Standard compression gas springs (often called compression springs) are generally long, self-contained dynamic force producing devices, usually employed in an array of mechanical applications, to help the lifting, dampening, and counterbalancing of specific applications. The compression springs, which often bear a striking resemblance to the springs seen in car engines, provide the basis for a host of different types of springs including hydraulic, pneumatic, and shock absorbing. The compression springs allow the transfer of energy to a central point, which in turn generates mechanical energy to carry out the function. While these unique springs have been around for decades, their usefulness is growing at an exponential rate and they are now being utilized in virtually every industry in the world.
There are several different types of standard gas springs. The most popular ones include the following:
The long cylinder spring
Longer than the compression gas springs, the long cylinder spring is capable of sustaining larger stresses than its shorter counterpart. A longer cylinder spring allows the weight of the spring to be spread across a larger area of the cylinder because it has more length to work with. This method is preferred when the application where the compression spring is to be utilized is for heavier loads. For instance, the long cylinder spring found on forklifts is employed primarily to lift heavy loads rather than dampen or stabilize the movement of the forks themselves.
The mini spring
A shorter than the typical compression gas springs, the mini spring is capable of sustaining only very light stresses. The compression spring itself can be much lighter than one would expect, since it is contained within the piston itself. Mini springs can therefore be used in applications where it is not feasible to use a full compression spring. They can also be used in applications where the performance of the spring is sensitive to the environment, since they can be compressed at very low temperatures.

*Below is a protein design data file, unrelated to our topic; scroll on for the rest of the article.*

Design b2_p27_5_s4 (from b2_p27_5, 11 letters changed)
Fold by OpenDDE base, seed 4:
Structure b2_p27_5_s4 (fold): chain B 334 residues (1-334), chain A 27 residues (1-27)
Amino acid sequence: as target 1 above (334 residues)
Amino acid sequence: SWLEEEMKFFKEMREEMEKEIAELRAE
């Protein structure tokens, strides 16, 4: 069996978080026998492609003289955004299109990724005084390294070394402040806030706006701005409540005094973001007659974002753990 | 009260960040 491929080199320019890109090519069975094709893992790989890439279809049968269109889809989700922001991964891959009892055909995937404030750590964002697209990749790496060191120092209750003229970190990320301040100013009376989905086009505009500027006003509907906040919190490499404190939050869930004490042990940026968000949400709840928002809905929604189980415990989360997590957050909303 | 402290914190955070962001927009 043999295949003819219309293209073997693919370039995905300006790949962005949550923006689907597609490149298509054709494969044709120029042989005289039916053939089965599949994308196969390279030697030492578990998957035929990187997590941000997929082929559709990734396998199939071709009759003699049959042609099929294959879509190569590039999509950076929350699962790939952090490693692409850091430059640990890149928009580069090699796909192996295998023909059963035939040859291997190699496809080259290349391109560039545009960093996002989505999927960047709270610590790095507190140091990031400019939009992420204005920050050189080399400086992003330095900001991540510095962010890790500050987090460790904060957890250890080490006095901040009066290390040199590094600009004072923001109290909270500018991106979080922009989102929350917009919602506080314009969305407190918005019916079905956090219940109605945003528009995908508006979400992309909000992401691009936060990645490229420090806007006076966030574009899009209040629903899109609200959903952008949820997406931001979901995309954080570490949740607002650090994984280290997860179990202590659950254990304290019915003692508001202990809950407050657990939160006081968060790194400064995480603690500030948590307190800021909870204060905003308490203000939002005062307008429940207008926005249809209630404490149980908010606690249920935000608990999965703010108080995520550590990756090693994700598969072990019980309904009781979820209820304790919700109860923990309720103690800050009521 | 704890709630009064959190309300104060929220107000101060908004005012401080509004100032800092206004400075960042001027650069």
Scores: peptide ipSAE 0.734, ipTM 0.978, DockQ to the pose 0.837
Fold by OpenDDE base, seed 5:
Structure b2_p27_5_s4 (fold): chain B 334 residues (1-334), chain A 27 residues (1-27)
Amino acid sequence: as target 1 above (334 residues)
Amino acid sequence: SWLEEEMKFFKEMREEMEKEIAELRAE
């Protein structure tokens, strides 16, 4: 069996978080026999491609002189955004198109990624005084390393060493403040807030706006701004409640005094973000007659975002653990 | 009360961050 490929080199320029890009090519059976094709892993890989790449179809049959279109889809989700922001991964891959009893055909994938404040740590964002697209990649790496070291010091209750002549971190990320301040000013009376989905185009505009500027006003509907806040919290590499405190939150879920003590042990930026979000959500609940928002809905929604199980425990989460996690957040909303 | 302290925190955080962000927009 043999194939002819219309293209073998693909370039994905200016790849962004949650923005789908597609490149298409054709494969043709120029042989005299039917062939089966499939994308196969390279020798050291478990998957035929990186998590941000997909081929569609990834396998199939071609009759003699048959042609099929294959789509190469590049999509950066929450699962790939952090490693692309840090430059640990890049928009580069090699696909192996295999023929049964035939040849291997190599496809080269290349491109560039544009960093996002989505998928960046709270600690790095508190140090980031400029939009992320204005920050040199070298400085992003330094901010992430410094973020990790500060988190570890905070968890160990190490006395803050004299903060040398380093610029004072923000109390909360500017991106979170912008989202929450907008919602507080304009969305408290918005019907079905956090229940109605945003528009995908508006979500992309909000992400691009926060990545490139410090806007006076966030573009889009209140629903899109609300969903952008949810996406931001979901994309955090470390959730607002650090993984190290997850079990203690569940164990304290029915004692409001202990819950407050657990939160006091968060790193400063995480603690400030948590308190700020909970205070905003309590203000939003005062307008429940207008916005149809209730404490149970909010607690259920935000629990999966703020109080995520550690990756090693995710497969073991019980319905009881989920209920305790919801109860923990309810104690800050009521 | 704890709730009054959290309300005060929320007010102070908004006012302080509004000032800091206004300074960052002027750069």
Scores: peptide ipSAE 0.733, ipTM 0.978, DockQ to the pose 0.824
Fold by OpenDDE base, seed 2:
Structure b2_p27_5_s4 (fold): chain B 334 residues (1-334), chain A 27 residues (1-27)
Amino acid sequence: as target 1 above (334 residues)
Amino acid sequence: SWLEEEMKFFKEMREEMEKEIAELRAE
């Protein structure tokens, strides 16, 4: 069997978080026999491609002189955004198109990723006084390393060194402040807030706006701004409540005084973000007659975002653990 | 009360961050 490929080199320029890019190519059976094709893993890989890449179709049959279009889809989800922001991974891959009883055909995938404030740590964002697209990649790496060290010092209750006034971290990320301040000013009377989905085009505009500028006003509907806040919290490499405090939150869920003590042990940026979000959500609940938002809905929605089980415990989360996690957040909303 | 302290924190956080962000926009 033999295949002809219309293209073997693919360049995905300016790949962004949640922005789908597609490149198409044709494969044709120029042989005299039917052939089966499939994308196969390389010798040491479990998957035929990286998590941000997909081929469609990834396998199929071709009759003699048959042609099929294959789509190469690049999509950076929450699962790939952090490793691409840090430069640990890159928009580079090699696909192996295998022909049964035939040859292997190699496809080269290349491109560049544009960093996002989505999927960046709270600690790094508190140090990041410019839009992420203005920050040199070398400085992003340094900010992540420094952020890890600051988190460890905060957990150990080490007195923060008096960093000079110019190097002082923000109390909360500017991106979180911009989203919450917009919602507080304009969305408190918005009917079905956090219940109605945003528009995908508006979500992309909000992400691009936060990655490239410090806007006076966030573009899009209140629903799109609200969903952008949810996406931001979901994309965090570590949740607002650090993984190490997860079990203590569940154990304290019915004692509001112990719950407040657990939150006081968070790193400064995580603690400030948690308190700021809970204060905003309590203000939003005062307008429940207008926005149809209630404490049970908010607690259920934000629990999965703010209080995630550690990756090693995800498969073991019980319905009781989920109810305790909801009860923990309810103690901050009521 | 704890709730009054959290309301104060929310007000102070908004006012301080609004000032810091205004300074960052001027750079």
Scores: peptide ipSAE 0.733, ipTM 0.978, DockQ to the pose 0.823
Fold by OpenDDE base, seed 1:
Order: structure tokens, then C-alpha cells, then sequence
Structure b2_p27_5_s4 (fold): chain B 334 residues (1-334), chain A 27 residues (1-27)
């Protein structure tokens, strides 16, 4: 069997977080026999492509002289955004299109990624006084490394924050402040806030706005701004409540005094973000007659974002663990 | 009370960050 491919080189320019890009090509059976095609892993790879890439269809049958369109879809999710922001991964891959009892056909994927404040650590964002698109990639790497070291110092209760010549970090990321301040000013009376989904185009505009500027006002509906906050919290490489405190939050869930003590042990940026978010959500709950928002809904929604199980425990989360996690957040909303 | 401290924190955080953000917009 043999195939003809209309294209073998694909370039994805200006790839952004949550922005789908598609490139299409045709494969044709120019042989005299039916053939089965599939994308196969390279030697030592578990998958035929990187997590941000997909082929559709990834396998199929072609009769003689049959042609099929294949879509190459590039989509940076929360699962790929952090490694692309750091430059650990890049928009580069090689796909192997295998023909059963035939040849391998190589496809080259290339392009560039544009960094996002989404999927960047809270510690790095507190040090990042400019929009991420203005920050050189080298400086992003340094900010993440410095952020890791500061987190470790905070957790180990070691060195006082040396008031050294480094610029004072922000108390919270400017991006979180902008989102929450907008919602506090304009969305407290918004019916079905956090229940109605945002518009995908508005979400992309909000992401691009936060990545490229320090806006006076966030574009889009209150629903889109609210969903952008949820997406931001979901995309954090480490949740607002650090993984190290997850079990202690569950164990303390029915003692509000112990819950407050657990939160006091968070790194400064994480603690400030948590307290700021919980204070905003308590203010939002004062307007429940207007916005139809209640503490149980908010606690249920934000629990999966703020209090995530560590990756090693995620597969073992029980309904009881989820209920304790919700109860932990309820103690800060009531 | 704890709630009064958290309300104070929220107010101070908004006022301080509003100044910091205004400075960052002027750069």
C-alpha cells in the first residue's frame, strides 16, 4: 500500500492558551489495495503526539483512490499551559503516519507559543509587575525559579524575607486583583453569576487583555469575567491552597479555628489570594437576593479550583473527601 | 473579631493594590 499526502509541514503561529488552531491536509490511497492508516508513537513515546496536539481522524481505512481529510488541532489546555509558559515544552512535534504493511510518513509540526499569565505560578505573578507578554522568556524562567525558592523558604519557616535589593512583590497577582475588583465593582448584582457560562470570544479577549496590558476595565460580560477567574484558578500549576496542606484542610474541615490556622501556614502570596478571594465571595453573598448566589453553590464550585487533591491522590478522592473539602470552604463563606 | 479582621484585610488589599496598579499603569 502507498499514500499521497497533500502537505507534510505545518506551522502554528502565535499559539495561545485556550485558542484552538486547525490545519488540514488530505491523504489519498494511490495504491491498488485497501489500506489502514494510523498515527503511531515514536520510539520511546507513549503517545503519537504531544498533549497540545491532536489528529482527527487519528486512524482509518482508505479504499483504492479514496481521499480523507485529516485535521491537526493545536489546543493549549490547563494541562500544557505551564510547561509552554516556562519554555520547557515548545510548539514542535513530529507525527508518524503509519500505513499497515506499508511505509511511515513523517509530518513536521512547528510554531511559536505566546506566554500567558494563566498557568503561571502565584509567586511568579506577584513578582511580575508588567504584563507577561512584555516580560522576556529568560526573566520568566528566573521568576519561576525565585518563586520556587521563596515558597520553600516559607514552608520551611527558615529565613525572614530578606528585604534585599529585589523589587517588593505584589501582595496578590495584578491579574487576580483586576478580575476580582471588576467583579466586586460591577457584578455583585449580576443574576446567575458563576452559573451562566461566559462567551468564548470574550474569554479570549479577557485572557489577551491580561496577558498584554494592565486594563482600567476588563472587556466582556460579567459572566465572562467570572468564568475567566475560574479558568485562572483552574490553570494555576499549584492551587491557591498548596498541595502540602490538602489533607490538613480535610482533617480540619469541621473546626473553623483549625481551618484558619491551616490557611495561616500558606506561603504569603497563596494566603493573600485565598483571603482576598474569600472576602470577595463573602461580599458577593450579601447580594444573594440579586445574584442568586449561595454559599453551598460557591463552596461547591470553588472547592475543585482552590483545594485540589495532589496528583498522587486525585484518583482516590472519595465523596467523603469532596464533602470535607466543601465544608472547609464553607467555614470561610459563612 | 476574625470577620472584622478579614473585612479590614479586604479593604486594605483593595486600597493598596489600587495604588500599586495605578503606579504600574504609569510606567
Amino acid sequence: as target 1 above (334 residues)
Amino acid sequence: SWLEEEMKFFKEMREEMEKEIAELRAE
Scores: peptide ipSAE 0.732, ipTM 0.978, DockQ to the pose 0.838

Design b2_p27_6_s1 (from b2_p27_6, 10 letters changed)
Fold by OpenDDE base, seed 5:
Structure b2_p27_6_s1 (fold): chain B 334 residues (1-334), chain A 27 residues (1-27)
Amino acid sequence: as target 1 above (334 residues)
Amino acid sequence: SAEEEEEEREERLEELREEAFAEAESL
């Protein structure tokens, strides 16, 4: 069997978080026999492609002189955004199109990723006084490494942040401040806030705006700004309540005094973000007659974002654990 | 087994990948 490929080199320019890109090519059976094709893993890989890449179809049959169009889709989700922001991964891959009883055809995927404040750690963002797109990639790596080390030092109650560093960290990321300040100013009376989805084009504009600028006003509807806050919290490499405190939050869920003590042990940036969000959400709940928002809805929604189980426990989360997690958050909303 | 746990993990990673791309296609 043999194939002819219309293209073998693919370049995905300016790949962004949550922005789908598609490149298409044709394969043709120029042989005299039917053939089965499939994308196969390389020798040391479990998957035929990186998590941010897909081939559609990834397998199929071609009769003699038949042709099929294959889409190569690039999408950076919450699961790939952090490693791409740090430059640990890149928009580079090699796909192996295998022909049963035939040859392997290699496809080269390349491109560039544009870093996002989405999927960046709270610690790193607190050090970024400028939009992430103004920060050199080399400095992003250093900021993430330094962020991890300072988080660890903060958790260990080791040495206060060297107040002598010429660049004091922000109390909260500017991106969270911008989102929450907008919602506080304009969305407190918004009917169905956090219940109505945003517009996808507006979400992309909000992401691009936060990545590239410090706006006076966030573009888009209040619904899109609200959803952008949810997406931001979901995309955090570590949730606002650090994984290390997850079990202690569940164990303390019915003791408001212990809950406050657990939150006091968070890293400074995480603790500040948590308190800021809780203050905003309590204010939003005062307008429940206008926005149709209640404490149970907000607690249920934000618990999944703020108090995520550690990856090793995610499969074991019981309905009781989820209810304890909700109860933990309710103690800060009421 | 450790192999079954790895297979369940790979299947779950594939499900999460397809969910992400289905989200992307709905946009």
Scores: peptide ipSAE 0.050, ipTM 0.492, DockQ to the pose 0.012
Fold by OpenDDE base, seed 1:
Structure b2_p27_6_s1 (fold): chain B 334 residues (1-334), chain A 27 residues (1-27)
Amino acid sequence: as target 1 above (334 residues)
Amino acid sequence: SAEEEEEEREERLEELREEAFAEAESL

The Traction gas spring
In addition to the different types of compression gas springs are intended for use with on-road machinery such as the backhoe. They are also popularly employed in on-carriage applications because they can be mounted on the axle and are capable of transmitting power via the suspension system. The rebound of the backhoe's tires against the suspension is the principle behind the operation of traction gas springs. Because the force of the springs is transmitted to the axle, this allows for the backhoe to travel at an increased speed.
The tension gas spring
It is important to note that, just like the other types of compression gas springs, the tension gas springs and the sliding tension gas springs are available in a variety of sizes. Most manufacturers utilize standard sizes throughout their product line. However, some specialty sizes are available through some manufacturers. For example, some manufacturers sell adjustable gas springs that have a center pin that can be adjusted to allow for a range of spring tension that is necessary for various types of equipment.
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